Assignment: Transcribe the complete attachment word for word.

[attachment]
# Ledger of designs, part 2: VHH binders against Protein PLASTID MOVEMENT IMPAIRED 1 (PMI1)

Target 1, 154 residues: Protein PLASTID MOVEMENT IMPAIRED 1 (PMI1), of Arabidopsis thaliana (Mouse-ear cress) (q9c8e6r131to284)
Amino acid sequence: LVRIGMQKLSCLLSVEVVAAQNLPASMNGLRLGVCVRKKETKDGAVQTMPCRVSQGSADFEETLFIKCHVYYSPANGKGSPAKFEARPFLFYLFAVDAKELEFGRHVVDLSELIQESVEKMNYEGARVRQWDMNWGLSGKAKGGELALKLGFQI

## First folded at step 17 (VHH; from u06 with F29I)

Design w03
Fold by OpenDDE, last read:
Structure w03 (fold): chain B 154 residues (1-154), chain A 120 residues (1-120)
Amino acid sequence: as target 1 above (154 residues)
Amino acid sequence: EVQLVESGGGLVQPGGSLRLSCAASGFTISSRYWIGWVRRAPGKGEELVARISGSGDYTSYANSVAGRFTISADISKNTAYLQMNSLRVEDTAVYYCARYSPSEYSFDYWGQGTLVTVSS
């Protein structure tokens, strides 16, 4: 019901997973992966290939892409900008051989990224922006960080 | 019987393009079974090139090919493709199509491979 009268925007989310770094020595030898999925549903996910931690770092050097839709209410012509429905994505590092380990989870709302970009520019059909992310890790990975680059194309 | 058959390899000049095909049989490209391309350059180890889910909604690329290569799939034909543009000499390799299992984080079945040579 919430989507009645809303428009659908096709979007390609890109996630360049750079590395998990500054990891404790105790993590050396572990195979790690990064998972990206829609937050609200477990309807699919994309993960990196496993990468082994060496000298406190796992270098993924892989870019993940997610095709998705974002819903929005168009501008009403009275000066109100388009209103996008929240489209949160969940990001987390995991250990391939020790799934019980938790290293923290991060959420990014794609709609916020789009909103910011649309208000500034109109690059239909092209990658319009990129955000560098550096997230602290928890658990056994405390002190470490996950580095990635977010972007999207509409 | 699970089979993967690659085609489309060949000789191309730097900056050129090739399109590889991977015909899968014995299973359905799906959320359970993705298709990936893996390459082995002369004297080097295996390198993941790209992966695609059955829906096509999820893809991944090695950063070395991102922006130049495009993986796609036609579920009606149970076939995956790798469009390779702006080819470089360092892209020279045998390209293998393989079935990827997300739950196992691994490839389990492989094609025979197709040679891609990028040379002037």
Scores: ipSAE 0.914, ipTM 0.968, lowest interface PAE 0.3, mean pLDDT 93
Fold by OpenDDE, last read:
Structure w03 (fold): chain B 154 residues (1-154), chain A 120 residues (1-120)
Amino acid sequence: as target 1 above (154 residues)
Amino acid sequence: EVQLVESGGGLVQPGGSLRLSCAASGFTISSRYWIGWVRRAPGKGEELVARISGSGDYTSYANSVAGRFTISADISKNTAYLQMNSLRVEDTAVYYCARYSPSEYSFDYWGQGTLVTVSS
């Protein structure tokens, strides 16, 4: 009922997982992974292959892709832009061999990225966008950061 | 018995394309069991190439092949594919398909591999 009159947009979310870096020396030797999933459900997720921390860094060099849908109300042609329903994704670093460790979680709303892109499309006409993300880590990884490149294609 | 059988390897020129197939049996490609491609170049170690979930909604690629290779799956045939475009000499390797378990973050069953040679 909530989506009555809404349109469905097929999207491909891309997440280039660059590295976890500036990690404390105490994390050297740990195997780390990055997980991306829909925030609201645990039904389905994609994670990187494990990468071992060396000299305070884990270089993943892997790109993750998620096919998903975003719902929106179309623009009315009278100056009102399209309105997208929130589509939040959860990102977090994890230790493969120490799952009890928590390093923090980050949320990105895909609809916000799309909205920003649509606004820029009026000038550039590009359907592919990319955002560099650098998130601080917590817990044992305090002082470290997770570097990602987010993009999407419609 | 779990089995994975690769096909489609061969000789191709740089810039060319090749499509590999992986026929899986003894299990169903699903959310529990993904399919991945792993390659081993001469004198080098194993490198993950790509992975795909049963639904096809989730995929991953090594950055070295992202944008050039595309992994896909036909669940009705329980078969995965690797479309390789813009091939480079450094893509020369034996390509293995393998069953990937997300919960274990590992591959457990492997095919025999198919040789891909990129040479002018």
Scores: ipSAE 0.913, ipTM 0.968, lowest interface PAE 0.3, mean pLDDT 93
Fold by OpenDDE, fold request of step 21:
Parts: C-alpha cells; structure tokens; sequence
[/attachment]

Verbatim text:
# Ledger of designs, part 2: VHH binders against Protein PLASTID MOVEMENT IMPAIRED 1 (PMI1)

Target 1, 154 residues: Protein PLASTID MOVEMENT IMPAIRED 1 (PMI1), of Arabidopsis thaliana (Mouse-ear cress) (q9c8e6r131to284)
Amino acid sequence: LVRIGMQKLSCLLSVEVVAAQNLPASMNGLRLGVCVRKKETKDGAVQTMPCRVSQGSADFEETLFIKCHVYYSPANGKGSPAKFEARPFLFYLFAVDAKELEFGRHVVDLSELIQESVEKMNYEGARVRQWDMNWGLSGKAKGGELALKLGFQI

## First folded at step 17 (VHH; from u06 with F29I)

Design w03
Fold by OpenDDE, last read:
Structure w03 (fold): chain B 154 residues (1-154), chain A 120 residues (1-120)
Amino acid sequence: as target 1 above (154 residues)
Amino acid sequence: EVQLVESGGGLVQPGGSLRLSCAASGFTISSRYWIGWVRRAPGKGEELVARISGSGDYTSYANSVAGRFTISADISKNTAYLQMNSLRVEDTAVYYCARYSPSEYSFDYWGQGTLVTVSS
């Protein structure tokens, strides 16, 4: 019901997973992966290939892409900008051989990224922006960080 | 019987393009079974090139090919493709199509491979 009268925007989310770094020595030898999925549903996910931690770092050097839709209410012509429905994505590092380990989870709302970009520019059909992310890790990975680059194309 | 058959390899000049095909049989490209391309350059180890889910909604690329290569799939034909543009000499390799299992984080079945040579 919430989507009645809303428009659908096709979007390609890109996630360049750079590395998990500054990891404790105790993590050396572990195979790690990064998972990206829609937050609200477990309807699919994309993960990196496993990468082994060496000298406190796992270098993924892989870019993940997610095709998705974002819903929005168009501008009403009275000066109100388009209103996008929240489209949160969940990001987390995991250990391939020790799934019980938790290293923290991060959420990014794609709609916020789009909103910011649309208000500034109109690059239909092209990658319009990129955000560098550096997230602290928890658990056994405390002190470490996950580095990635977010972007999207509409 | 699970089979993967690659085609489309060949000789191309730097900056050129090739399109590889991977015909899968014995299973359905799906959320359970993705298709990936893996390459082995002369004297080097295996390198993941790209992966695609059955829906096509999820893809991944090695950063070395991102922006130049495009993986796609036609579920009606149970076939995956790798469009390779702006080819470089360092892209020279045998390209293998393989079935990827997300739950196992691994490839389990492989094609025979197709040679891609990028040379002037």
Scores: ipSAE 0.914, ipTM 0.968, lowest interface PAE 0.3, mean pLDDT 93
Fold by OpenDDE, last read:
Structure w03 (fold): chain B 154 residues (1-154), chain A 120 residues (1-120)
Amino acid sequence: as target 1 above (154 residues)
Amino acid sequence: EVQLVESGGGLVQPGGSLRLSCAASGFTISSRYWIGWVRRAPGKGEELVARISGSGDYTSYANSVAGRFTISADISKNTAYLQMNSLRVEDTAVYYCARYSPSEYSFDYWGQGTLVTVSS
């Protein structure tokens, strides 16, 4: 009922997982992974292959892709832009061999990225966008950061 | 018995394309069991190439092949594919398909591999 009159947009979310870096020396030797999933459900997720921390860094060099849908109300042609329903994704670093460790979680709303892109499309006409993300880590990884490149294609 | 059988390897020129197939049996490609491609170049170690979930909604690629290779799956045939475009000499390797378990973050069953040679 909530989506009555809404349109469905097929999207491909891309997440280039660059590295976890500036990690404390105490994390050297740990195997780390990055997980991306829909925030609201645990039904389905994609994670990187494990990468071992060396000299305070884990270089993943892997790109993750998620096919998903975003719902929106179309623009009315009278100056009102399209309105997208929130589509939040959860990102977090994890230790493969120490799952009890928590390093923090980050949320990105895909609809916000799309909205920003649509606004820029009026000038550039590009359907592919990319955002560099650098998130601080917590817990044992305090002082470290997770570097990602987010993009999407419609 | 779990089995994975690769096909489609061969000789191709740089810039060319090749499509590999992986026929899986003894299990169903699903959310529990993904399919991945792993390659081993001469004198080098194993490198993950790509992975795909049963639904096809989730995929991953090594950055070295992202944008050039595309992994896909036909669940009705329980078969995965690797479309390789813009091939480079450094893509020369034996390509293995393998069953990937997300919960274990590992591959457990492997095919025999198919040789891909990129040479002018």
Scores: ipSAE 0.913, ipTM 0.968, lowest interface PAE 0.3, mean pLDDT 93
Fold by OpenDDE, fold request of step 21:
Parts: C-alpha cells; structure tokens; sequence